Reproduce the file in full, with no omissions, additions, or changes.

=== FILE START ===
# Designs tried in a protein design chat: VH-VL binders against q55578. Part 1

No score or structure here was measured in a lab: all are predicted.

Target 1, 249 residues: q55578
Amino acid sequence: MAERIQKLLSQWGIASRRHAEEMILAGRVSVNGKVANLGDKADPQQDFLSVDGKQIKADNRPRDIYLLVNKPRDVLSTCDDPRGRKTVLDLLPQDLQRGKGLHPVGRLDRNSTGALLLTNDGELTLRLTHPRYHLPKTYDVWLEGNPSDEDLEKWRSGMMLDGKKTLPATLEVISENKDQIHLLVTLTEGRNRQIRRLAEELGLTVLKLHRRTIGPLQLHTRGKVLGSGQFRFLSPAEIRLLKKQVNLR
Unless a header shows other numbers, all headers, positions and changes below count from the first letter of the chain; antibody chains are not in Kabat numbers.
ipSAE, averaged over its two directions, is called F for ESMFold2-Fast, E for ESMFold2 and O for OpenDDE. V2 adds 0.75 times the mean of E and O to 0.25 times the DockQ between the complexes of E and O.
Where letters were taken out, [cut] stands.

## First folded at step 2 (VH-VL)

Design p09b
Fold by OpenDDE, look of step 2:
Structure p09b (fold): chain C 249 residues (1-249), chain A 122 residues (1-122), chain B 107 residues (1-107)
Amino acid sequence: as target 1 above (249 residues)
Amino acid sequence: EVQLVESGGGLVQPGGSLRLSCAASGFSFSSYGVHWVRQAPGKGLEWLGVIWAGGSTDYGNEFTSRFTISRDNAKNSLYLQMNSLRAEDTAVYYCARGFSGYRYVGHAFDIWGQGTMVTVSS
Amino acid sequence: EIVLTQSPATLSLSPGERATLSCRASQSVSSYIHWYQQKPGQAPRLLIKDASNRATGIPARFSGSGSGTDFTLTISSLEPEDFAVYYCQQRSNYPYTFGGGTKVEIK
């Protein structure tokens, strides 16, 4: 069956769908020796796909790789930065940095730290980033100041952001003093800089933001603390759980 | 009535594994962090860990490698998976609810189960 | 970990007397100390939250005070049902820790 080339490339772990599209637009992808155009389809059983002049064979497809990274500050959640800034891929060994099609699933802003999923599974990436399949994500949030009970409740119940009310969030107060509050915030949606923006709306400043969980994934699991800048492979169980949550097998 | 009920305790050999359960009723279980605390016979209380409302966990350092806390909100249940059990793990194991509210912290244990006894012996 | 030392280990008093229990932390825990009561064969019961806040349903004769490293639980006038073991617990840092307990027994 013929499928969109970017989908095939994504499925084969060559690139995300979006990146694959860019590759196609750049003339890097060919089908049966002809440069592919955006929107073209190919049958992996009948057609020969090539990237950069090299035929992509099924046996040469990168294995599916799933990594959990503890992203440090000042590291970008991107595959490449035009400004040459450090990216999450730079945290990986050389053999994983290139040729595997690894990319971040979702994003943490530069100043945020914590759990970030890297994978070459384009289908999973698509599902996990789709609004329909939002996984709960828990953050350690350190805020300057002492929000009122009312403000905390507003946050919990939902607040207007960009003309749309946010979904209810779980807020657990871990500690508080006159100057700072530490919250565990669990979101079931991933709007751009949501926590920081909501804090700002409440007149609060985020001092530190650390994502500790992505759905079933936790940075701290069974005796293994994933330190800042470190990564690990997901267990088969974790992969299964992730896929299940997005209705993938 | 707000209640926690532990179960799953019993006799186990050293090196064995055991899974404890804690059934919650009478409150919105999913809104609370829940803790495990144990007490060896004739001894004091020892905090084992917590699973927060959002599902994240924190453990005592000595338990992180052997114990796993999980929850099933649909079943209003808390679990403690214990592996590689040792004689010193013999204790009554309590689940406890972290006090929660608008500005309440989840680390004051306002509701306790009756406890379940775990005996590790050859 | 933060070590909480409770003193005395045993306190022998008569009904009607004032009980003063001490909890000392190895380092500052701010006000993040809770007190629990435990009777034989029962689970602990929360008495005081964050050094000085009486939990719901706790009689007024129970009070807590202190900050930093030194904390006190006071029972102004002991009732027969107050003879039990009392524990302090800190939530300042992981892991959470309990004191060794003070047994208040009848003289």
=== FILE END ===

# Designs tried in a protein design chat: VH-VL binders against q55578. Part 1

No score or structure here was measured in a lab: all are predicted.

Target 1, 249 residues: q55578
Amino acid sequence: MAERIQKLLSQWGIASRRHAEEMILAGRVSVNGKVANLGDKADPQQDFLSVDGKQIKADNRPRDIYLLVNKPRDVLSTCDDPRGRKTVLDLLPQDLQRGKGLHPVGRLDRNSTGALLLTNDGELTLRLTHPRYHLPKTYDVWLEGNPSDEDLEKWRSGMMLDGKKTLPATLEVISENKDQIHLLVTLTEGRNRQIRRLAEELGLTVLKLHRRTIGPLQLHTRGKVLGSGQFRFLSPAEIRLLKKQVNLR
Unless a header shows other numbers, all headers, positions and changes below count from the first letter of the chain; antibody chains are not in Kabat numbers.
ipSAE, averaged over its two directions, is called F for ESMFold2-Fast, E for ESMFold2 and O for OpenDDE. V2 adds 0.75 times the mean of E and O to 0.25 times the DockQ between the complexes of E and O.
Where letters were taken out, [cut] stands.

## First folded at step 2 (VH-VL)

Design p09b
Fold by OpenDDE, look of step 2:
Structure p09b (fold): chain C 249 residues (1-249), chain A 122 residues (1-122), chain B 107 residues (1-107)
Amino acid sequence: as target 1 above (249 residues)
Amino acid sequence: EVQLVESGGGLVQPGGSLRLSCAASGFSFSSYGVHWVRQAPGKGLEWLGVIWAGGSTDYGNEFTSRFTISRDNAKNSLYLQMNSLRAEDTAVYYCARGFSGYRYVGHAFDIWGQGTMVTVSS
Amino acid sequence: EIVLTQSPATLSLSPGERATLSCRASQSVSSYIHWYQQKPGQAPRLLIKDASNRATGIPARFSGSGSGTDFTLTISSLEPEDFAVYYCQQRSNYPYTFGGGTKVEIK
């Protein structure tokens, strides 16, 4: 069956769908020796796909790789930065940095730290980033100041952001003093800089933001603390759980 | 009535594994962090860990490698998976609810189960 | 970990007397100390939250005070049902820790 080339490339772990599209637009992808155009389809059983002049064979497809990274500050959640800034891929060994099609699933802003999923599974990436399949994500949030009970409740119940009310969030107060509050915030949606923006709306400043969980994934699991800048492979169980949550097998 | 009920305790050999359960009723279980605390016979209380409302966990350092806390909100249940059990793990194991509210912290244990006894012996 | 030392280990008093229990932390825990009561064969019961806040349903004769490293639980006038073991617990840092307990027994 013929499928969109970017989908095939994504499925084969060559690139995300979006990146694959860019590759196609750049003339890097060919089908049966002809440069592919955006929107073209190919049958992996009948057609020969090539990237950069090299035929992509099924046996040469990168294995599916799933990594959990503890992203440090000042590291970008991107595959490449035009400004040459450090990216999450730079945290990986050389053999994983290139040729595997690894990319971040979702994003943490530069100043945020914590759990970030890297994978070459384009289908999973698509599902996990789709609004329909939002996984709960828990953050350690350190805020300057002492929000009122009312403000905390507003946050919990939902607040207007960009003309749309946010979904209810779980807020657990871990500690508080006159100057700072530490919250565990669990979101079931991933709007751009949501926590920081909501804090700002409440007149609060985020001092530190650390994502500790992505759905079933936790940075701290069974005796293994994933330190800042470190990564690990997901267990088969974790992969299964992730896929299940997005209705993938 | 707000209640926690532990179960799953019993006799186990050293090196064995055991899974404890804690059934919650009478409150919105999913809104609370829940803790495990144990007490060896004739001894004091020892905090084992917590699973927060959002599902994240924190453990005592000595338990992180052997114990796993999980929850099933649909079943209003808390679990403690214990592996590689040792004689010193013999204790009554309590689940406890972290006090929660608008500005309440989840680390004051306002509701306790009756406890379940775990005996590790050859 | 933060070590909480409770003193005395045993306190022998008569009904009607004032009980003063001490909890000392190895380092500052701010006000993040809770007190629990435990009777034989029962689970602990929360008495005081964050050094000085009486939990719901706790009689007024129970009070807590202190900050930093030194904390006190006071029972102004002991009732027969107050003879039990009392524990302090800190939530300042992981892991959470309990004191060794003070047994208040009848003289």